Thirty-one days. That’s all it took for Avi Nissenkorn to transform from a political meteor appearing in the firmament of the Israeli left to a meteor that burned up and shattered into a million pieceson its way down.
The most seasoned politician in Kahol Lavan took a few decisions which turned out to be catastrophic for him (hindsight is always perfect). One of these choices was to leave Gantz; another was to refrain from competing for the leadership role of the Labor party; another was to reject an extremely generous offer by Yair Lapid to be his runner-up in Yesh Atid. He chose to go with Ron Huldai and The Israelis, whose chances of crossing the electoral threshold, or to win a single Knesset seat have turned out to be miniscule.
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For eight months he served as justice minister under a prime minister who views the destruction of the judiciary as his prime goal in life. In those eight months he blocked initiatives and dangerous steps that were meant to help Netanyahu evade his trial. Nissenkorn cleansed the toxic atmosphere created by his predecessor Amir Ohana, a destructive agent planted in that ministry by the prime minister and his son, while restoring the ministry’s defiled dignity. This record won’t hurt when he returns to his law office for a “break”, as he calls it, one which may last a long time.
His decision to retire forthwith from politics was made over the weekend. Apparently, his family had something to do with it. He was asked by “sources’ in the party not to rush and wait another three days, until possible unions were formed, so that the final negotiations could take place from a position of maximal strength. Nissenkorn refused, leaving behind much anger.
Nissenkorn abandoned the sinking vessel of The Israelis while its passengers – led by their skipper Ron Huldai – were crowding into lifeboats and waiting for help. Huldai is nearing a moment of decision, when lists need to be submitted to the Central Elections Committee, with no bullets in his gun.
He didn’t foresee the miracle that took place in Merav Michaeli’s camp, as she bounced from victory to victory. First, she ensured that primary elections would be held by the Labor party, then she won the leadership race, then she “fired” her Labor partners Amir Peretz and Itzik Shmuli and celebrated the birth of a new slate on Monday, when primary election to determine the slate of Knesset candidates was held.
Michaeli will have to decide whether to make do with the party's slate, or to add outsiders such as Huldai (if he’s interested), or Ofer Shelah, Lapid's former number 2.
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Huldai gave a speech on Sunday in which he literally beat his breast in remorse, pledging to do whatever he could for the sake of the goal for which he had taken the leap: replacing the government and the person who leads it. Again, only 31 days transpired since the evening on which he had declared, on prime time television, his intent to run for national office, offering himself as an alternative to Benjamin Netanyahu, until issuing what appeared to be a concession speech on Sunday night.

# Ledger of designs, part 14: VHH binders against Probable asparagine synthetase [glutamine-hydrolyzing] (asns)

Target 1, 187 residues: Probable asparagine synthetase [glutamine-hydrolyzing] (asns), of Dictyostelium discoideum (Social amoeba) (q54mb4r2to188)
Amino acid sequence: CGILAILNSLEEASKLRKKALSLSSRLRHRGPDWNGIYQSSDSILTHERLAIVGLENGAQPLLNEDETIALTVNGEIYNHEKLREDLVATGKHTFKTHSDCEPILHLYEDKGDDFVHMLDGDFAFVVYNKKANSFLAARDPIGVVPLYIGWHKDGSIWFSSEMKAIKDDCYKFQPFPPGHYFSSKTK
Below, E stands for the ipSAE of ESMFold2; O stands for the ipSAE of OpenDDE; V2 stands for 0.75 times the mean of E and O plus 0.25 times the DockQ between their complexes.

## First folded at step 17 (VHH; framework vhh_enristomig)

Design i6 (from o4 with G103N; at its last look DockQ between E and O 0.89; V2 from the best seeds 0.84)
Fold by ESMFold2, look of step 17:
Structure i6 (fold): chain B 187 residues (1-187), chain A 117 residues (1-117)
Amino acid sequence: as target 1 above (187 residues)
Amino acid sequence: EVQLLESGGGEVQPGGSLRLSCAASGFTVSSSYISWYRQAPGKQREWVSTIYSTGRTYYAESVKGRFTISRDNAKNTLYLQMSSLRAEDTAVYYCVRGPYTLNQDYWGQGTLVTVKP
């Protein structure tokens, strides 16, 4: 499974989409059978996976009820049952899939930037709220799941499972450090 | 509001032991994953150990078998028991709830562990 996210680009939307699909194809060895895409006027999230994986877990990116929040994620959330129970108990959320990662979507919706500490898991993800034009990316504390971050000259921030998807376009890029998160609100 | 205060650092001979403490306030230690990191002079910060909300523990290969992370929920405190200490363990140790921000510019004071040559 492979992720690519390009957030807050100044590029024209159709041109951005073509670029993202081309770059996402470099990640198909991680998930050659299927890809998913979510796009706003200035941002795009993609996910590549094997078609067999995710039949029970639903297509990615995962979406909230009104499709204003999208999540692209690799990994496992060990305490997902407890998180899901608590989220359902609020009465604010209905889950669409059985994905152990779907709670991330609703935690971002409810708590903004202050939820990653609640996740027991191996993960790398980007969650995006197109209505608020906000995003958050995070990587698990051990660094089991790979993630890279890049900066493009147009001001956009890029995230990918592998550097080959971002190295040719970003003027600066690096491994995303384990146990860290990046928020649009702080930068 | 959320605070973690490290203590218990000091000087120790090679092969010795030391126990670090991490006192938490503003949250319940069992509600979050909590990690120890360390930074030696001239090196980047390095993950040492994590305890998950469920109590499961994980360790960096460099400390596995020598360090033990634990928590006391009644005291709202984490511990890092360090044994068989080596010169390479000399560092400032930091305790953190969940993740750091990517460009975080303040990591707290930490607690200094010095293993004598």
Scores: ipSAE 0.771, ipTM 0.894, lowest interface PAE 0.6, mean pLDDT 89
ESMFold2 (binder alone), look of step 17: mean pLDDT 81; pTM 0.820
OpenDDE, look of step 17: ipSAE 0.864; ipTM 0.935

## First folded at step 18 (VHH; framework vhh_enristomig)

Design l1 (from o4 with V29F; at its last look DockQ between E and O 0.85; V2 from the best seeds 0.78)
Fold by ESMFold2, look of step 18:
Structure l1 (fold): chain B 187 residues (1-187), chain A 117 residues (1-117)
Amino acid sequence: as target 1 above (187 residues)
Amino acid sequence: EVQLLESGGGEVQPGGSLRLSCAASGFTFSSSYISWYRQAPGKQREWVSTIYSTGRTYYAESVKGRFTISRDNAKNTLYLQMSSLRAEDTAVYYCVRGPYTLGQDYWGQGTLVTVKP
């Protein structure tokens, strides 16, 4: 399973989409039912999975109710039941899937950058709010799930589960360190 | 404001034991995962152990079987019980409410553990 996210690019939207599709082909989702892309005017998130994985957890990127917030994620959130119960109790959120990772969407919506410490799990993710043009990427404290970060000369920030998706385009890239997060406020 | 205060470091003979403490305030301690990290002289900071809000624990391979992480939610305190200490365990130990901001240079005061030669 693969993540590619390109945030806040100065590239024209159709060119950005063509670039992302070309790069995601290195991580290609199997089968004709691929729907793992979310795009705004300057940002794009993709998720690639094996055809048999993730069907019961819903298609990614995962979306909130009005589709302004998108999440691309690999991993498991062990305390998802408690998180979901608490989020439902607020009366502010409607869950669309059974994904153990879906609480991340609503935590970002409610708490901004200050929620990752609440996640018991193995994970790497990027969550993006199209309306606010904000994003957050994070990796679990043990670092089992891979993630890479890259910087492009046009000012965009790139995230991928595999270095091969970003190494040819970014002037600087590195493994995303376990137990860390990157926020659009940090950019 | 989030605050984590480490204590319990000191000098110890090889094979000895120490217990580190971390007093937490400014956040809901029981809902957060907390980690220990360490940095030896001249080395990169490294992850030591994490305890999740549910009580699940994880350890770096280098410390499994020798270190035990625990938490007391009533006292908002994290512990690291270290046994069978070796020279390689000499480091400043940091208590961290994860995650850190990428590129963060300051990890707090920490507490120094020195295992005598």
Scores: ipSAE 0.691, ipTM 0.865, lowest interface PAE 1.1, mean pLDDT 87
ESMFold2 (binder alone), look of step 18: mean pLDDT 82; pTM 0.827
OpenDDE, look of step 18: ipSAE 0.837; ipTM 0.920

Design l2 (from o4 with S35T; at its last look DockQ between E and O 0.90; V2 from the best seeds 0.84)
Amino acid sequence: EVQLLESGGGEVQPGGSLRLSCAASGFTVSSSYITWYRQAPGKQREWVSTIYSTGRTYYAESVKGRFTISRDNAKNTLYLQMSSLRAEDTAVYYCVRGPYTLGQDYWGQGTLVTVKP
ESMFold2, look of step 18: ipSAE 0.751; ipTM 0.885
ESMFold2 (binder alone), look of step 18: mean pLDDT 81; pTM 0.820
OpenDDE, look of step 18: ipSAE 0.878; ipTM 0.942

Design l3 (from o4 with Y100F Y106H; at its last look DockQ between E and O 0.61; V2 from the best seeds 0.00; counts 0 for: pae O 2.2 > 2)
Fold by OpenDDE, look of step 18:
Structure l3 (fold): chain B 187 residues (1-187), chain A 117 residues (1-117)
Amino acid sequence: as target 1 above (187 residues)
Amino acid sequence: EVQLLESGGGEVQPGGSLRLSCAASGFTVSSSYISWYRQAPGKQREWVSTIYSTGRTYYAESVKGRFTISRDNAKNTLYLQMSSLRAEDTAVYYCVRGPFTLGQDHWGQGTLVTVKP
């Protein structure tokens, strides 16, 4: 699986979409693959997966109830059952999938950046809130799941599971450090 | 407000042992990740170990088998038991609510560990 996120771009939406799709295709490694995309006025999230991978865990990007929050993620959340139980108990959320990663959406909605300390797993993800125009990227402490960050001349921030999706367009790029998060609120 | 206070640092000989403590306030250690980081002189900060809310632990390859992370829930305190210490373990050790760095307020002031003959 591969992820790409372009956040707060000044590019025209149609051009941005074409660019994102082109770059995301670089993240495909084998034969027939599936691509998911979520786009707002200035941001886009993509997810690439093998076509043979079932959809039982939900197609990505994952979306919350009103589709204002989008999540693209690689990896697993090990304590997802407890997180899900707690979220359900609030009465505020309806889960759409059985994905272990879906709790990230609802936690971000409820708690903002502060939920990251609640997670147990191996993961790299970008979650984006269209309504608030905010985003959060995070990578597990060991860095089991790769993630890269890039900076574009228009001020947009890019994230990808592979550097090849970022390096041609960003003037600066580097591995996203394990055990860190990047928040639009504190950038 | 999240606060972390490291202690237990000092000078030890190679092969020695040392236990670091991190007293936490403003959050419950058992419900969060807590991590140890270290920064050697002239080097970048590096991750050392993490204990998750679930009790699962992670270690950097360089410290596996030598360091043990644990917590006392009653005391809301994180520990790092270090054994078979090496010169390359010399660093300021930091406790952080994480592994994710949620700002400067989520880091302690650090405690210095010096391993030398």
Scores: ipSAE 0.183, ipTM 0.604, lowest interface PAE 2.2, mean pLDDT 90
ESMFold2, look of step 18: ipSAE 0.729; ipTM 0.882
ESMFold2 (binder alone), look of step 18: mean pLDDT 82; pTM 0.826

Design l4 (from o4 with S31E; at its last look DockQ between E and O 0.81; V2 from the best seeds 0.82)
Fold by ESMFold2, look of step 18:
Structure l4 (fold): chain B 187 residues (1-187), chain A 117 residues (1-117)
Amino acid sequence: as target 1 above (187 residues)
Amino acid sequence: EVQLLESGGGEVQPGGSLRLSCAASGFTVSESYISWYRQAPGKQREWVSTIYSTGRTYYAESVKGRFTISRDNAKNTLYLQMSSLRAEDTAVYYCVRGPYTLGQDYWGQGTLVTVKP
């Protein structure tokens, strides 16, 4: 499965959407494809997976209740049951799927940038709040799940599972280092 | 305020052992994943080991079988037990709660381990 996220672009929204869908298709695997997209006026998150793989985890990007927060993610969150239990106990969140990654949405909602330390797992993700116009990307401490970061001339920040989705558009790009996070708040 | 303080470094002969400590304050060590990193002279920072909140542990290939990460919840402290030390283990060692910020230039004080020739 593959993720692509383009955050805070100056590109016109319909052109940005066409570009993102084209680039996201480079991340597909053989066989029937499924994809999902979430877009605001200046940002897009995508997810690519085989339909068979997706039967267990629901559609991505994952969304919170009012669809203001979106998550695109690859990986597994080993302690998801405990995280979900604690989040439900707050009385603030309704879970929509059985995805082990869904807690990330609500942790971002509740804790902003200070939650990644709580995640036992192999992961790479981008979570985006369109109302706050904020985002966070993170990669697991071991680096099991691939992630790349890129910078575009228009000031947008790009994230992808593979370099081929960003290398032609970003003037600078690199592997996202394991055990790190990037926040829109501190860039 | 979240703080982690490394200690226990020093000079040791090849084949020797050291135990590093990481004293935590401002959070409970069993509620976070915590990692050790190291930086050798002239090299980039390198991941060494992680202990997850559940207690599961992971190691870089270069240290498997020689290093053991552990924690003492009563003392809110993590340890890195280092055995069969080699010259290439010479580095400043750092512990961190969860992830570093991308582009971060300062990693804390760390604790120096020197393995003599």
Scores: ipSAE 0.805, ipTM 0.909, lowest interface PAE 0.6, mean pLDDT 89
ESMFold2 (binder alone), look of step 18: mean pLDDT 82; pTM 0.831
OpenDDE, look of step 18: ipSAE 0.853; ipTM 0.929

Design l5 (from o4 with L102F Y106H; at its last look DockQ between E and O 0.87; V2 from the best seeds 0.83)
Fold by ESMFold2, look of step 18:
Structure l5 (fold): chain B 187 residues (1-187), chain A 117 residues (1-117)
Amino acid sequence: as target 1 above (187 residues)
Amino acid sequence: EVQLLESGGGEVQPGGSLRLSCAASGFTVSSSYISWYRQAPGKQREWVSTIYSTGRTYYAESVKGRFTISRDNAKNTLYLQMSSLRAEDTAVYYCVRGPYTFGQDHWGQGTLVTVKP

The rapid collapse of The Israelis has more than one explanation. A key factor is apparently its chairman’s decision not to leave his post as mayor of Tel Aviv. The question now is whether by Thursday we’ll see him return to that office which he never left, or whether he stays in the national arena as part of some other party.
The prevailing opinion among those close to him is that Huldai will try to preserve The Israelis, with or without him, for financial reasons. He took out a substantial amount in loans to finance his election campaign. If he manages to get just two party members into the Knesset, their funding allocations (1.4 million shekels, or $430,000, per lawmaker) will greatly help to repay those loans.
On the right side of the political map, Naftali Bennett is trouncing Netanyahu in polling for the second time in a row. After bringing the “I am Shulman party” of the self-employed into Yamina, under Netanyahu’s nose and despite his efforts to bring them into Likud, he did it again, this time with Alon Davidi, the mayor of Sderot. Davidi is very well liked by the national religious camp, and Netanyahu had his eye on him too. Last week, the prime minister made a special trip to Sderot to honor the mayor, and a few days ago he invited Davidi to Balfour Street, as part of his efforts to try and persuade him to join the Likud slate (after the deal with Bennett had already been completed).
Several symbols of the right prefer Netanyahu’s rivals. Davidi is going with Yamina; former New York consul Danny Dayan chose to go with Sa’ar and his New Hope party. The Likud chairman may be able to seek a measure of consolation in wooing Orly Levy-Abekasis, the princess of opportunism of Israeli politics who’s emblematic of everything that’s wrong with it. She has an assured spot on the Likud slate, in order to sow confidence in other defectors who Netanyahu hopes to snap up after the election. Who says he doesn’t respect signed agreements, even when these deals are kept under wraps.